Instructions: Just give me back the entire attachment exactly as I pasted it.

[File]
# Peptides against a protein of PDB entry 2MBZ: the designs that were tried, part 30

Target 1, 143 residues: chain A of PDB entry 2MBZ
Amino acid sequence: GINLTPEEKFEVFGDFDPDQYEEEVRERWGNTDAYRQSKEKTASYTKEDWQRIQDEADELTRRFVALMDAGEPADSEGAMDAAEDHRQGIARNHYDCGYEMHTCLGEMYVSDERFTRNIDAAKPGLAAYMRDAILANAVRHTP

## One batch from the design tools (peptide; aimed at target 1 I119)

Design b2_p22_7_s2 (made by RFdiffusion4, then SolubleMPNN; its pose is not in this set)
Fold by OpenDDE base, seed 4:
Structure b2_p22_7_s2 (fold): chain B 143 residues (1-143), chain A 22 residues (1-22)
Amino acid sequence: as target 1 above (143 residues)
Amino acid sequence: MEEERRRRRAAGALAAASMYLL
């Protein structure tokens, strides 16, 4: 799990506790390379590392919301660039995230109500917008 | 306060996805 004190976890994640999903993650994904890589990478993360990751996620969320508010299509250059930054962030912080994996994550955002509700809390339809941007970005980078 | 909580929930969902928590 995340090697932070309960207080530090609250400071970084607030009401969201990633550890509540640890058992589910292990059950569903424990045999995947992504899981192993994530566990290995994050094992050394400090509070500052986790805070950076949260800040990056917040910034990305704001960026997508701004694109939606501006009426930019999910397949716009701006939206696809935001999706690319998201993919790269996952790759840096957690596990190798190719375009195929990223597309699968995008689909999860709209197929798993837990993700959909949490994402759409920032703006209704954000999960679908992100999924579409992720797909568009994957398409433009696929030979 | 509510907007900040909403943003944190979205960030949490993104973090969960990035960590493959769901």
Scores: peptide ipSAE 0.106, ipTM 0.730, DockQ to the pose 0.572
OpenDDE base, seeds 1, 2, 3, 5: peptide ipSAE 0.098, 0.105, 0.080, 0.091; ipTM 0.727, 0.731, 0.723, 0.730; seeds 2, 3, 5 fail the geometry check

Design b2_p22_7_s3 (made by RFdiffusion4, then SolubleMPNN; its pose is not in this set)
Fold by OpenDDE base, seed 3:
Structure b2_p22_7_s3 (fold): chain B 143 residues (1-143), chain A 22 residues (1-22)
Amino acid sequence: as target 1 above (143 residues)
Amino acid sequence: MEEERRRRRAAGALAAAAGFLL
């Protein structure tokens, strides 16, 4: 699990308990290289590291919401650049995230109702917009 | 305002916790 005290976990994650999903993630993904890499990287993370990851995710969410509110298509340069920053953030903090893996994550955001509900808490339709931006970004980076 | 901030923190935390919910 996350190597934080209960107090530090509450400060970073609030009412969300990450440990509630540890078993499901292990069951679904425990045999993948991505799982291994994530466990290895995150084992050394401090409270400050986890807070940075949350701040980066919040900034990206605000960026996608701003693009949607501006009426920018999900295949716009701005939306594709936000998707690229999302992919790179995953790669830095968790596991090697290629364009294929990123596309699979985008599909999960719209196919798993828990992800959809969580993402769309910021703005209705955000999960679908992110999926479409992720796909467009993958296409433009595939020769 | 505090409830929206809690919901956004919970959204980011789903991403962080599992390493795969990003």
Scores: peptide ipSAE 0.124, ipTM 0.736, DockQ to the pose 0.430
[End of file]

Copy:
# Peptides against a protein of PDB entry 2MBZ: the designs that were tried, part 30

Target 1, 143 residues: chain A of PDB entry 2MBZ
Amino acid sequence: GINLTPEEKFEVFGDFDPDQYEEEVRERWGNTDAYRQSKEKTASYTKEDWQRIQDEADELTRRFVALMDAGEPADSEGAMDAAEDHRQGIARNHYDCGYEMHTCLGEMYVSDERFTRNIDAAKPGLAAYMRDAILANAVRHTP

## One batch from the design tools (peptide; aimed at target 1 I119)

Design b2_p22_7_s2 (made by RFdiffusion4, then SolubleMPNN; its pose is not in this set)
Fold by OpenDDE base, seed 4:
Structure b2_p22_7_s2 (fold): chain B 143 residues (1-143), chain A 22 residues (1-22)
Amino acid sequence: as target 1 above (143 residues)
Amino acid sequence: MEEERRRRRAAGALAAASMYLL
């Protein structure tokens, strides 16, 4: 799990506790390379590392919301660039995230109500917008 | 306060996805 004190976890994640999903993650994904890589990478993360990751996620969320508010299509250059930054962030912080994996994550955002509700809390339809941007970005980078 | 909580929930969902928590 995340090697932070309960207080530090609250400071970084607030009401969201990633550890509540640890058992589910292990059950569903424990045999995947992504899981192993994530566990290995994050094992050394400090509070500052986790805070950076949260800040990056917040910034990305704001960026997508701004694109939606501006009426930019999910397949716009701006939206696809935001999706690319998201993919790269996952790759840096957690596990190798190719375009195929990223597309699968995008689909999860709209197929798993837990993700959909949490994402759409920032703006209704954000999960679908992100999924579409992720797909568009994957398409433009696929030979 | 509510907007900040909403943003944190979205960030949490993104973090969960990035960590493959769901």
Scores: peptide ipSAE 0.106, ipTM 0.730, DockQ to the pose 0.572
OpenDDE base, seeds 1, 2, 3, 5: peptide ipSAE 0.098, 0.105, 0.080, 0.091; ipTM 0.727, 0.731, 0.723, 0.730; seeds 2, 3, 5 fail the geometry check

Design b2_p22_7_s3 (made by RFdiffusion4, then SolubleMPNN; its pose is not in this set)
Fold by OpenDDE base, seed 3:
Structure b2_p22_7_s3 (fold): chain B 143 residues (1-143), chain A 22 residues (1-22)
Amino acid sequence: as target 1 above (143 residues)
Amino acid sequence: MEEERRRRRAAGALAAAAGFLL
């Protein structure tokens, strides 16, 4: 699990308990290289590291919401650049995230109702917009 | 305002916790 005290976990994650999903993630993904890499990287993370990851995710969410509110298509340069920053953030903090893996994550955001509900808490339709931006970004980076 | 901030923190935390919910 996350190597934080209960107090530090509450400060970073609030009412969300990450440990509630540890078993499901292990069951679904425990045999993948991505799982291994994530466990290895995150084992050394401090409270400050986890807070940075949350701040980066919040900034990206605000960026996608701003693009949607501006009426920018999900295949716009701005939306594709936000998707690229999302992919790179995953790669830095968790596991090697290629364009294929990123596309699979985008599909999960719209196919798993828990992800959809969580993402769309910021703005209705955000999960679908992110999926479409992720796909467009993958296409433009595939020769 | 505090409830929206809690919901956004919970959204980011789903991403962080599992390493795969990003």
Scores: peptide ipSAE 0.124, ipTM 0.736, DockQ to the pose 0.430